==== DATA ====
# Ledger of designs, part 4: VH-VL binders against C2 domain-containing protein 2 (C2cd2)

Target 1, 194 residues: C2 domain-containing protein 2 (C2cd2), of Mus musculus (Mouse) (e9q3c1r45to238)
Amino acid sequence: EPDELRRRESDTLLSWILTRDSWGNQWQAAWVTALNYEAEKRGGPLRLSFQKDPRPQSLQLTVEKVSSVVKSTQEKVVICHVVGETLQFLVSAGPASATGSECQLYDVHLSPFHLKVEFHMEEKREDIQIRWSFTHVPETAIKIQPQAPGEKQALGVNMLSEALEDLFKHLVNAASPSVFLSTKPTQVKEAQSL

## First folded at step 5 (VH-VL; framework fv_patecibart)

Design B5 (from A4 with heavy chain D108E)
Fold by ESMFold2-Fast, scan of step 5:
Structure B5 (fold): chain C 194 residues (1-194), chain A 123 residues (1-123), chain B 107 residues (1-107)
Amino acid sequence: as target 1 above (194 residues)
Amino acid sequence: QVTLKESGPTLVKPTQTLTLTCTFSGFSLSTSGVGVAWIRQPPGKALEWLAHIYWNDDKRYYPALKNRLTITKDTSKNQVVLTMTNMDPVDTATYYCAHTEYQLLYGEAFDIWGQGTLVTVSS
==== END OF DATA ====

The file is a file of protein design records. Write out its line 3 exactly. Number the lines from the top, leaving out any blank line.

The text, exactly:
Amino acid sequence: EPDELRRRESDTLLSWILTRDSWGNQWQAAWVTALNYEAEKRGGPLRLSFQKDPRPQSLQLTVEKVSSVVKSTQEKVVICHVVGETLQFLVSAGPASATGSECQLYDVHLSPFHLKVEFHMEEKREDIQIRWSFTHVPETAIKIQPQAPGEKQALGVNMLSEALEDLFKHLVNAASPSVFLSTKPTQVKEAQSL